What are the Cenotes?
Interesting facts about cenotes
Cenote or Dz’onot is a Mayan word that means “cave with water”. The cenotes are water deposits of great depth, filled with the filtration of water from underground rivers and streams.
Did you know that the formation of the Yucatan Peninsula is associated to the Chicxulub Ring? It’s a semicircle of cenotes, which according to studies, constitute the edge of the crater that resulted from the impact of the asteroid that caused the extinction of the dinosaurs 65 million years ago.
- Cenotes have their origin millions of years ago during the last Ice Age, when the Yucatan Peninsula was covered by seawater. When the level decreased, a coral reef barrier was exposed and formed a base of limestone.
- The porous nature of the limestone, allowed the filtration of rainwater that filled underground tunnels and caverns, giving form to underground rivers. When the roof of a cave would collapse, a cenote would be formed.
- In Quintana Roo known cenotes cover an area of 39 square miles. However, many of them remain undiscovered.
- Ancient Maya communities had a strong connection with cenotes, as it was their source of water and the entrance to the underworld.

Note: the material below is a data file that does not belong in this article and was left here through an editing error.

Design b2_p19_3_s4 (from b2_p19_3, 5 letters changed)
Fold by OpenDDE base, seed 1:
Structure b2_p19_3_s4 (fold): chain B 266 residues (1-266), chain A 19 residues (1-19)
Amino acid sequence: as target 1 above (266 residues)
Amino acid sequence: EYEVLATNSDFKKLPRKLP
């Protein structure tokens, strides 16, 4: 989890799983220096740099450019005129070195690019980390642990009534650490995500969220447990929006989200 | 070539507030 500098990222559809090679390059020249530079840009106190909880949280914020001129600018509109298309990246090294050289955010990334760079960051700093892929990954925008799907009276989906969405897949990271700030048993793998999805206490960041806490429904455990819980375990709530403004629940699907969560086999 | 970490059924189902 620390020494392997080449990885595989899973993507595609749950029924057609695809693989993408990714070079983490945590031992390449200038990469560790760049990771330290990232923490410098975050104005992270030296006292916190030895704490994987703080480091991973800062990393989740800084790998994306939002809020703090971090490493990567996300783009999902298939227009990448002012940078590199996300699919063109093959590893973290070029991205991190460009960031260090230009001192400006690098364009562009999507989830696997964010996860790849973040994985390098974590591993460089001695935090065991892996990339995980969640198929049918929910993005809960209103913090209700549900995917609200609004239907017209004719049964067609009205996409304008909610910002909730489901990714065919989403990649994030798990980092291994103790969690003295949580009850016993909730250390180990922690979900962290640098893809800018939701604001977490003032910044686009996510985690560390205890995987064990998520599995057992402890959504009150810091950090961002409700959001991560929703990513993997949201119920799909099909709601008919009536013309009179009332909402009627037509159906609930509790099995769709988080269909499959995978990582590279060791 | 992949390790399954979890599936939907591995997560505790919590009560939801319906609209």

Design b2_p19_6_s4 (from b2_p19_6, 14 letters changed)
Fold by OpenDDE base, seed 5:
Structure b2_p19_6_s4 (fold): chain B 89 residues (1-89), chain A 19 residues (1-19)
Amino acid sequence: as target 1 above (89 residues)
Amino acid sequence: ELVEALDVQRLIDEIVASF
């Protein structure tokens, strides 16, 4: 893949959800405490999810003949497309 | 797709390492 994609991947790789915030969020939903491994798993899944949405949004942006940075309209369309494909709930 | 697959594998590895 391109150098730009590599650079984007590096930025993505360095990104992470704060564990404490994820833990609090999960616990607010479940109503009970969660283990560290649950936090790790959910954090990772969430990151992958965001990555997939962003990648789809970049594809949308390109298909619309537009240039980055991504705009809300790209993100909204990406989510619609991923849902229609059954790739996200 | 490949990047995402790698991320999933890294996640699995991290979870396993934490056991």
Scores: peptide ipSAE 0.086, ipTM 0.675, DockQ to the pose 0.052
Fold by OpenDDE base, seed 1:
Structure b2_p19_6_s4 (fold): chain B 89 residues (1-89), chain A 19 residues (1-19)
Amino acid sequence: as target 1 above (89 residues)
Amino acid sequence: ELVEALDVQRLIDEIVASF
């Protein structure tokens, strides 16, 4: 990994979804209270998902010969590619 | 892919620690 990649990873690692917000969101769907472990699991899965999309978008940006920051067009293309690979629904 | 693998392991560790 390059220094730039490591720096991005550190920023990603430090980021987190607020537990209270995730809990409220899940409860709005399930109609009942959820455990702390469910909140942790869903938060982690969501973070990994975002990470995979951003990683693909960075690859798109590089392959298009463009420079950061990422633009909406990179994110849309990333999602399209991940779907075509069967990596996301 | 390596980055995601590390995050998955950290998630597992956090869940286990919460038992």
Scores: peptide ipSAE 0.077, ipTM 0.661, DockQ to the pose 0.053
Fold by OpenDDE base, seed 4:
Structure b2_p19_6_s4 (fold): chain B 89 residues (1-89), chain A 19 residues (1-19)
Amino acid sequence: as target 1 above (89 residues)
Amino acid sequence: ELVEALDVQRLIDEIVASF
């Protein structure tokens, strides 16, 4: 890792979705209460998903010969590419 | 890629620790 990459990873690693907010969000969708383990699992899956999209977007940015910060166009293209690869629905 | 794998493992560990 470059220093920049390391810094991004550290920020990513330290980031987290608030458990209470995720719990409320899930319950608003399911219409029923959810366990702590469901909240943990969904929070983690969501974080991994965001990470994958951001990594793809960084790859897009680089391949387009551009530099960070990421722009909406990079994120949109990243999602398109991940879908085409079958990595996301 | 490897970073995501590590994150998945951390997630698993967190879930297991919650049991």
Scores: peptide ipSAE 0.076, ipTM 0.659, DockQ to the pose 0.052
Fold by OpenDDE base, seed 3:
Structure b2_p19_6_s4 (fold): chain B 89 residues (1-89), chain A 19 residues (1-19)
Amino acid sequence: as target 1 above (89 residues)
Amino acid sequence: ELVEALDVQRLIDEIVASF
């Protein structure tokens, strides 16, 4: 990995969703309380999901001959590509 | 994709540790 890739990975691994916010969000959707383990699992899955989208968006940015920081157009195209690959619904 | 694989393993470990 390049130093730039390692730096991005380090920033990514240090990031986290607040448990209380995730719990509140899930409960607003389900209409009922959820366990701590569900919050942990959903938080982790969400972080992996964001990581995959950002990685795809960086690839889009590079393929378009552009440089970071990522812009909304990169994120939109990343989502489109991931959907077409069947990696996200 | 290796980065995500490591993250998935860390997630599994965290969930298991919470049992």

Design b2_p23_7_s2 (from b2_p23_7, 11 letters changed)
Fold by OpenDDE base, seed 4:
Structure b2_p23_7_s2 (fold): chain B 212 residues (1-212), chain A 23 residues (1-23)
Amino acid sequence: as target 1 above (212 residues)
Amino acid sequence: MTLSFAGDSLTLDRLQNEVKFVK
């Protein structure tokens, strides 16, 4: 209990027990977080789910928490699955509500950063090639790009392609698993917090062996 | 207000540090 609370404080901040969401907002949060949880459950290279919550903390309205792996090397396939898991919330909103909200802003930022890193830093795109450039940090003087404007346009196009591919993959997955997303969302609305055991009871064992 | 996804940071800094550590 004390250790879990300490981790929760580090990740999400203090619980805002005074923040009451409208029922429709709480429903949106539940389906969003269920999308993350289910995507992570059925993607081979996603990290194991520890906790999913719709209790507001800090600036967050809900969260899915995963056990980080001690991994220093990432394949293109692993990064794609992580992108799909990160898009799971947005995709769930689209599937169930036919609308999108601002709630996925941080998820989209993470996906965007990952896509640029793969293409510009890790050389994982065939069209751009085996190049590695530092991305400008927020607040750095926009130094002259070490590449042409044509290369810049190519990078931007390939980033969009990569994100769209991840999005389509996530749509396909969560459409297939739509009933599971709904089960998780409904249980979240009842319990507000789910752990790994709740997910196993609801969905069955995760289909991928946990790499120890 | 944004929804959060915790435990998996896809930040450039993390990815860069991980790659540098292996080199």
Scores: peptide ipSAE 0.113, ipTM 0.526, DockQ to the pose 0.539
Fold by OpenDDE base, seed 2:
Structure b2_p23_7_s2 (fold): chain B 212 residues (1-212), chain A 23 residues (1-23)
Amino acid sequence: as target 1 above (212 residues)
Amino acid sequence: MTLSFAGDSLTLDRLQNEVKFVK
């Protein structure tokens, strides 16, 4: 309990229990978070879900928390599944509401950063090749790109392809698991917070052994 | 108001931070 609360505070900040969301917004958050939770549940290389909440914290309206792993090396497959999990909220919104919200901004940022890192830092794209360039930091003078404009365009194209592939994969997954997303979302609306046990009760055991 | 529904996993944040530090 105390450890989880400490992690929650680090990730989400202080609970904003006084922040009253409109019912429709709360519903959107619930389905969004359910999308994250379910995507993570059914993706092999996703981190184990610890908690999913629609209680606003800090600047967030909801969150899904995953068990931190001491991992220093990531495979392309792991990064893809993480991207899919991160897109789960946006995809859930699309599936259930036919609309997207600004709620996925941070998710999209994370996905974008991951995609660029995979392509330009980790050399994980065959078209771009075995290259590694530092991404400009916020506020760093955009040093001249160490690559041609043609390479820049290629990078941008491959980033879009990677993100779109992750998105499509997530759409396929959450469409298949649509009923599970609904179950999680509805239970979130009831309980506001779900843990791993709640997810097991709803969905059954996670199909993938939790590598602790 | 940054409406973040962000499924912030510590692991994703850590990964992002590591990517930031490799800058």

- Cenotes are found in few places on earth, but the Yucatan Peninsula claims most of them.
- Archaeological remains of prehistoric animals such as elephants, horses and camels have been found buried at the bottom of cenotes.
- Did you know that little guardians called Aluxes take care of the cenotes? Come and get to know their legends!
What types of cenotes will you visit?
- Their cylindrical shape characterizes them.
- Open cenotes stand out for the spectacular flora of their high walls.
- One of the most famous open cenotes is the Sacred Cenote for the offerings and pre-Hispanic artifacts found in its bottom.
- Be dazzled by the various shades of green surrounding Kaa´k, the Fire Cenote
- Recognized as the most enigmatic, these cenotes hide their surface inside a cave, where the Maya culture practiced many traditional ceremonies.
- These cenotes are perfect for adventure activities due to their mysterious atmosphere.
- Cavern cenotes can extend several miles below the earth, and some of them are connected to the sea.
- Admire the play of light and shadows over the turquoise water of Lu’um, the Cavern Cenote.
- Lush vegetation and tall trees frame the beauty of Ha’, the Water cenote.
- It has fascinating underwater gardens and is home to diverse aquatic fauna.
- Semi open cenotes are ideal places in Cancun and Riviera Maya to relax with the peacefulness of nature.
- Feel the freshness which emanates from the depths of Ha', the Water Xenote.
- It is very common that old cenotes, because of their age, are totally exposed.
- When the roof of a cave totally collapses, ancient cenotes are exposed to the surface.
- At first sight, they resemble ponds or lagoons, which in the past were a source of water for Maya communities.
- Surrounded by the regional flora and fauna, Iik’ the Air Cenote offers a unique oasis in the middle of the jungle.